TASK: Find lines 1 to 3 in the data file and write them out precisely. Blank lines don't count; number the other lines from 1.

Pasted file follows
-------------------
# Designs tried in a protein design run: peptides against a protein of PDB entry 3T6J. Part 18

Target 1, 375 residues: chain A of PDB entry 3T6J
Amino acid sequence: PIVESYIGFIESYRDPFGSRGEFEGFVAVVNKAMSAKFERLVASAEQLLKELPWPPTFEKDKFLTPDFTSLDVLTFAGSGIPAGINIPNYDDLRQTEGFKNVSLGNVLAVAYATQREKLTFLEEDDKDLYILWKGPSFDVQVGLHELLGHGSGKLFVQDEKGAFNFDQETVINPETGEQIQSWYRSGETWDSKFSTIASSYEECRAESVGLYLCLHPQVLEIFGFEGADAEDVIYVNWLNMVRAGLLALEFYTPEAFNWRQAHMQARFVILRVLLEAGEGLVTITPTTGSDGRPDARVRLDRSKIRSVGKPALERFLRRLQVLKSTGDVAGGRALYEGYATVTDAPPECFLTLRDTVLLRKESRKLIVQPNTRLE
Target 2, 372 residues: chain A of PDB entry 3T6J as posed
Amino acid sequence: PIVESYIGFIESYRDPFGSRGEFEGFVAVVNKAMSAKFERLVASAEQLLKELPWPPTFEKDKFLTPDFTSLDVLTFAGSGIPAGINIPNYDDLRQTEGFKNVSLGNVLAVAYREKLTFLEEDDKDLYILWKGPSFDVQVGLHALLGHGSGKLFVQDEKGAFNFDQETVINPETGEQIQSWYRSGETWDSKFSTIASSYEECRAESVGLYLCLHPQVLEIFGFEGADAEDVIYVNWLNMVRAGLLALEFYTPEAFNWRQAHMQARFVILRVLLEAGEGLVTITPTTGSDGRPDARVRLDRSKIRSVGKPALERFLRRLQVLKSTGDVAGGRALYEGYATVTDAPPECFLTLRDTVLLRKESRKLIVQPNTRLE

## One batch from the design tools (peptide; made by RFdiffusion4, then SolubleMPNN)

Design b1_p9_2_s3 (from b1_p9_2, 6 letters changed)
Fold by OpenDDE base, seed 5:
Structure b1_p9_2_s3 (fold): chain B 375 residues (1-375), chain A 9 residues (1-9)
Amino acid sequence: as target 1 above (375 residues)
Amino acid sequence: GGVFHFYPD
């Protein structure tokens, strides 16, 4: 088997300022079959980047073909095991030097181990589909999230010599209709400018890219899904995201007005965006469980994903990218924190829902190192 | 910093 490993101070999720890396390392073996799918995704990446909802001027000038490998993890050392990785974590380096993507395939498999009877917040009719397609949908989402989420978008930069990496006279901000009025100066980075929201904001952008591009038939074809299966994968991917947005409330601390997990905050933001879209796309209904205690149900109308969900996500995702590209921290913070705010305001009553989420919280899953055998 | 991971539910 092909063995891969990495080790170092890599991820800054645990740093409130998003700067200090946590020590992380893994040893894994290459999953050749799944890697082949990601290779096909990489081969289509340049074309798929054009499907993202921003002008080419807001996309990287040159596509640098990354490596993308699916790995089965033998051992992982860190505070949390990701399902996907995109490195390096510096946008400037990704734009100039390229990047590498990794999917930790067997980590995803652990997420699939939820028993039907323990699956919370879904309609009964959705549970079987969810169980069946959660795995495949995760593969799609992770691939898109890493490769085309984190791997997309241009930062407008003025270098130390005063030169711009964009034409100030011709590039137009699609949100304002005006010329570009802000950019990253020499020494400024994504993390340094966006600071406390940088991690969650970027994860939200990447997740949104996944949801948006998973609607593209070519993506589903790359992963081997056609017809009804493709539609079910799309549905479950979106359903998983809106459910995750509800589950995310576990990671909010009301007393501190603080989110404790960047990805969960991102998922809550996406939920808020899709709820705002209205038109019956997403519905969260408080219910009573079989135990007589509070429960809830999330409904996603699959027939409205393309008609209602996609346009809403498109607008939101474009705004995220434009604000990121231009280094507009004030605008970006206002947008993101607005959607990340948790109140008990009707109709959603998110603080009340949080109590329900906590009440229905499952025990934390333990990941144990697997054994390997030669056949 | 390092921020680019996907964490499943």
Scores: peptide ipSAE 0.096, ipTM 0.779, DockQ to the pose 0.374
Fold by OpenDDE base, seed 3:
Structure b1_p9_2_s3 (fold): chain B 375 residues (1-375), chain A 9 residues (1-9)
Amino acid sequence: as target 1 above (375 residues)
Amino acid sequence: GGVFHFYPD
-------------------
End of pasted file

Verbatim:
# Designs tried in a protein design run: peptides against a protein of PDB entry 3T6J. Part 18

Target 1, 375 residues: chain A of PDB entry 3T6J
Amino acid sequence: PIVESYIGFIESYRDPFGSRGEFEGFVAVVNKAMSAKFERLVASAEQLLKELPWPPTFEKDKFLTPDFTSLDVLTFAGSGIPAGINIPNYDDLRQTEGFKNVSLGNVLAVAYATQREKLTFLEEDDKDLYILWKGPSFDVQVGLHELLGHGSGKLFVQDEKGAFNFDQETVINPETGEQIQSWYRSGETWDSKFSTIASSYEECRAESVGLYLCLHPQVLEIFGFEGADAEDVIYVNWLNMVRAGLLALEFYTPEAFNWRQAHMQARFVILRVLLEAGEGLVTITPTTGSDGRPDARVRLDRSKIRSVGKPALERFLRRLQVLKSTGDVAGGRALYEGYATVTDAPPECFLTLRDTVLLRKESRKLIVQPNTRLE